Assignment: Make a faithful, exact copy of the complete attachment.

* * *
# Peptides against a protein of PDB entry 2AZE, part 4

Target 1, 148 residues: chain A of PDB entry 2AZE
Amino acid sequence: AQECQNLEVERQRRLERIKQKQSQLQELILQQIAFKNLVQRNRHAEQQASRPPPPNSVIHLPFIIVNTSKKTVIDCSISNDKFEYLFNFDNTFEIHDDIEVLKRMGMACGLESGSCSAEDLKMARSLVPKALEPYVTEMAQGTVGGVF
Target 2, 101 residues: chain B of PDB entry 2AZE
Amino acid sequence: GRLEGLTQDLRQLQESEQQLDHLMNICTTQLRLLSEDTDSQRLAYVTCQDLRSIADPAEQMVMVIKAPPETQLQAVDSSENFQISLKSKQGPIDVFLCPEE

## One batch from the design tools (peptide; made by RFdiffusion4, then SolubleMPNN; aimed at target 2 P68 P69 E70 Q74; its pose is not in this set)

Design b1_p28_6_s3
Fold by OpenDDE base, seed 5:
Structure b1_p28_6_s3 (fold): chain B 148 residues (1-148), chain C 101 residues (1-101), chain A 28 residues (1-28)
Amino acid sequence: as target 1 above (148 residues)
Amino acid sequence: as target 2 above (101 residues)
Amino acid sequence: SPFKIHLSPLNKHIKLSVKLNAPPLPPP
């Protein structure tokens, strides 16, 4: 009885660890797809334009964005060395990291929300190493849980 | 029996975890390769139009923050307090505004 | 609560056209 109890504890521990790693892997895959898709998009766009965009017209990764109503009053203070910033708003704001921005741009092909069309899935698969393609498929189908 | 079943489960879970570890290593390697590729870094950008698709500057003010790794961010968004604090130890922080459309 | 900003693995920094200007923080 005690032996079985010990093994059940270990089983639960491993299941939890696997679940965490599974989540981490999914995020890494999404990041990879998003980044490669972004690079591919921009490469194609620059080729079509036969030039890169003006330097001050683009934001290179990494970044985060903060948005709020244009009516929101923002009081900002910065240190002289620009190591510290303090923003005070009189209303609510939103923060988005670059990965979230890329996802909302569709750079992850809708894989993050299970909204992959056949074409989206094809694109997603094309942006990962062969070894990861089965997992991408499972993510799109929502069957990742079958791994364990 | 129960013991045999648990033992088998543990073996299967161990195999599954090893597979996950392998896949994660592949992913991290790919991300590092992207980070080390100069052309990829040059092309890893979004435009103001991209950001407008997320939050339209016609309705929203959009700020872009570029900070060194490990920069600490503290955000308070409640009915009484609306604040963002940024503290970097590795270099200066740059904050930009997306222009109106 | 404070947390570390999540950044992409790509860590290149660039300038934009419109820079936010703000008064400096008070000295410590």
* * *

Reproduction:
# Peptides against a protein of PDB entry 2AZE, part 4

Target 1, 148 residues: chain A of PDB entry 2AZE
Amino acid sequence: AQECQNLEVERQRRLERIKQKQSQLQELILQQIAFKNLVQRNRHAEQQASRPPPPNSVIHLPFIIVNTSKKTVIDCSISNDKFEYLFNFDNTFEIHDDIEVLKRMGMACGLESGSCSAEDLKMARSLVPKALEPYVTEMAQGTVGGVF
Target 2, 101 residues: chain B of PDB entry 2AZE
Amino acid sequence: GRLEGLTQDLRQLQESEQQLDHLMNICTTQLRLLSEDTDSQRLAYVTCQDLRSIADPAEQMVMVIKAPPETQLQAVDSSENFQISLKSKQGPIDVFLCPEE

## One batch from the design tools (peptide; made by RFdiffusion4, then SolubleMPNN; aimed at target 2 P68 P69 E70 Q74; its pose is not in this set)

Design b1_p28_6_s3
Fold by OpenDDE base, seed 5:
Structure b1_p28_6_s3 (fold): chain B 148 residues (1-148), chain C 101 residues (1-101), chain A 28 residues (1-28)
Amino acid sequence: as target 1 above (148 residues)
Amino acid sequence: as target 2 above (101 residues)
Amino acid sequence: SPFKIHLSPLNKHIKLSVKLNAPPLPPP
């Protein structure tokens, strides 16, 4: 009885660890797809334009964005060395990291929300190493849980 | 029996975890390769139009923050307090505004 | 609560056209 109890504890521990790693892997895959898709998009766009965009017209990764109503009053203070910033708003704001921005741009092909069309899935698969393609498929189908 | 079943489960879970570890290593390697590729870094950008698709500057003010790794961010968004604090130890922080459309 | 900003693995920094200007923080 005690032996079985010990093994059940270990089983639960491993299941939890696997679940965490599974989540981490999914995020890494999404990041990879998003980044490669972004690079591919921009490469194609620059080729079509036969030039890169003006330097001050683009934001290179990494970044985060903060948005709020244009009516929101923002009081900002910065240190002289620009190591510290303090923003005070009189209303609510939103923060988005670059990965979230890329996802909302569709750079992850809708894989993050299970909204992959056949074409989206094809694109997603094309942006990962062969070894990861089965997992991408499972993510799109929502069957990742079958791994364990 | 129960013991045999648990033992088998543990073996299967161990195999599954090893597979996950392998896949994660592949992913991290790919991300590092992207980070080390100069052309990829040059092309890893979004435009103001991209950001407008997320939050339209016609309705929203959009700020872009570029900070060194490990920069600490503290955000308070409640009915009484609306604040963002940024503290970097590795270099200066740059904050930009997306222009109106 | 404070947390570390999540950044992409790509860590290149660039300038934009419109820079936010703000008064400096008070000295410590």